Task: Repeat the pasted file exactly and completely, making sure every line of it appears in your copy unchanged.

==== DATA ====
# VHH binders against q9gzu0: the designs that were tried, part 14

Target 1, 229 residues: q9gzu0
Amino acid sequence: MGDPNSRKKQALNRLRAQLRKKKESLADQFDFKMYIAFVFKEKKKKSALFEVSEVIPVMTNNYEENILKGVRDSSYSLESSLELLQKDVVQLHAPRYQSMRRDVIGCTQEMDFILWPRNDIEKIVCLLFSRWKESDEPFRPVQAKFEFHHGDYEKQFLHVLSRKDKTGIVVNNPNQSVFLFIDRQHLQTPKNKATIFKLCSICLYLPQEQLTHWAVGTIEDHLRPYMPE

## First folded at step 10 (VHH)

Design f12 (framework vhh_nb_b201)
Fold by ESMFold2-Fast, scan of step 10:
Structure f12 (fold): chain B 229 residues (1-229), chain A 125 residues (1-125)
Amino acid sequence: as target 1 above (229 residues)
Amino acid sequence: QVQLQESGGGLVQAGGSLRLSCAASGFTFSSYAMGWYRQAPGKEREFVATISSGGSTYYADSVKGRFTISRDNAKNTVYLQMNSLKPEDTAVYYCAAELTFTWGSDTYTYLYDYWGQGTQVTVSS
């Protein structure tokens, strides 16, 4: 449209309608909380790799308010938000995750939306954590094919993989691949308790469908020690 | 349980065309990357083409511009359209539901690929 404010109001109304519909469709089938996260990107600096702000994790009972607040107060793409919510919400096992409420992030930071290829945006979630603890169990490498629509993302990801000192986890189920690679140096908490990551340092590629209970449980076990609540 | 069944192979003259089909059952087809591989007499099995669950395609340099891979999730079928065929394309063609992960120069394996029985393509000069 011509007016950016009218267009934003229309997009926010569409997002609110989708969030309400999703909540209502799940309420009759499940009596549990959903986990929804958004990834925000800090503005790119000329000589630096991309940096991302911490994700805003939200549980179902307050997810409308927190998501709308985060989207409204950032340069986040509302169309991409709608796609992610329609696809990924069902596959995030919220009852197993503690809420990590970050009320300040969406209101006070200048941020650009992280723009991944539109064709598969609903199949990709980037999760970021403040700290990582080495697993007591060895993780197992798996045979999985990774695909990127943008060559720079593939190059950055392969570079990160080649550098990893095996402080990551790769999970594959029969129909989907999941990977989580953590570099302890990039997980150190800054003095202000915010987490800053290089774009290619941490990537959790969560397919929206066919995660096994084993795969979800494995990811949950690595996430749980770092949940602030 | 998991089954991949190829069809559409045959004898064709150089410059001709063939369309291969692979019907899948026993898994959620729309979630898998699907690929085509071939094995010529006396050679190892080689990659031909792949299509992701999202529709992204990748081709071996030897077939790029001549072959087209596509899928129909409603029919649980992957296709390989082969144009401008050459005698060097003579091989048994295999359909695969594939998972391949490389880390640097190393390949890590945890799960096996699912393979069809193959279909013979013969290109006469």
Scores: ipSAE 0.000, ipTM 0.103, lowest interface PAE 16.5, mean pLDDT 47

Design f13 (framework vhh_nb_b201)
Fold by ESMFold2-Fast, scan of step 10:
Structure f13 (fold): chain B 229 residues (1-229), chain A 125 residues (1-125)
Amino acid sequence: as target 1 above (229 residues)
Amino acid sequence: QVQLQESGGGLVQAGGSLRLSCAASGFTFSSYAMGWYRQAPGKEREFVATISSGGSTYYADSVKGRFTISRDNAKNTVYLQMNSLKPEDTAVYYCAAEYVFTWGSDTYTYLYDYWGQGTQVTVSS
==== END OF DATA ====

# VHH binders against q9gzu0: the designs that were tried, part 14

Target 1, 229 residues: q9gzu0
Amino acid sequence: MGDPNSRKKQALNRLRAQLRKKKESLADQFDFKMYIAFVFKEKKKKSALFEVSEVIPVMTNNYEENILKGVRDSSYSLESSLELLQKDVVQLHAPRYQSMRRDVIGCTQEMDFILWPRNDIEKIVCLLFSRWKESDEPFRPVQAKFEFHHGDYEKQFLHVLSRKDKTGIVVNNPNQSVFLFIDRQHLQTPKNKATIFKLCSICLYLPQEQLTHWAVGTIEDHLRPYMPE

## First folded at step 10 (VHH)

Design f12 (framework vhh_nb_b201)
Fold by ESMFold2-Fast, scan of step 10:
Structure f12 (fold): chain B 229 residues (1-229), chain A 125 residues (1-125)
Amino acid sequence: as target 1 above (229 residues)
Amino acid sequence: QVQLQESGGGLVQAGGSLRLSCAASGFTFSSYAMGWYRQAPGKEREFVATISSGGSTYYADSVKGRFTISRDNAKNTVYLQMNSLKPEDTAVYYCAAELTFTWGSDTYTYLYDYWGQGTQVTVSS
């Protein structure tokens, strides 16, 4: 449209309608909380790799308010938000995750939306954590094919993989691949308790469908020690 | 349980065309990357083409511009359209539901690929 404010109001109304519909469709089938996260990107600096702000994790009972607040107060793409919510919400096992409420992030930071290829945006979630603890169990490498629509993302990801000192986890189920690679140096908490990551340092590629209970449980076990609540 | 069944192979003259089909059952087809591989007499099995669950395609340099891979999730079928065929394309063609992960120069394996029985393509000069 011509007016950016009218267009934003229309997009926010569409997002609110989708969030309400999703909540209502799940309420009759499940009596549990959903986990929804958004990834925000800090503005790119000329000589630096991309940096991302911490994700805003939200549980179902307050997810409308927190998501709308985060989207409204950032340069986040509302169309991409709608796609992610329609696809990924069902596959995030919220009852197993503690809420990590970050009320300040969406209101006070200048941020650009992280723009991944539109064709598969609903199949990709980037999760970021403040700290990582080495697993007591060895993780197992798996045979999985990774695909990127943008060559720079593939190059950055392969570079990160080649550098990893095996402080990551790769999970594959029969129909989907999941990977989580953590570099302890990039997980150190800054003095202000915010987490800053290089774009290619941490990537959790969560397919929206066919995660096994084993795969979800494995990811949950690595996430749980770092949940602030 | 998991089954991949190829069809559409045959004898064709150089410059001709063939369309291969692979019907899948026993898994959620729309979630898998699907690929085509071939094995010529006396050679190892080689990659031909792949299509992701999202529709992204990748081709071996030897077939790029001549072959087209596509899928129909409603029919649980992957296709390989082969144009401008050459005698060097003579091989048994295999359909695969594939998972391949490389880390640097190393390949890590945890799960096996699912393979069809193959279909013979013969290109006469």
Scores: ipSAE 0.000, ipTM 0.103, lowest interface PAE 16.5, mean pLDDT 47

Design f13 (framework vhh_nb_b201)
Fold by ESMFold2-Fast, scan of step 10:
Structure f13 (fold): chain B 229 residues (1-229), chain A 125 residues (1-125)
Amino acid sequence: as target 1 above (229 residues)
Amino acid sequence: QVQLQESGGGLVQAGGSLRLSCAASGFTFSSYAMGWYRQAPGKEREFVATISSGGSTYYADSVKGRFTISRDNAKNTVYLQMNSLKPEDTAVYYCAAEYVFTWGSDTYTYLYDYWGQGTQVTVSS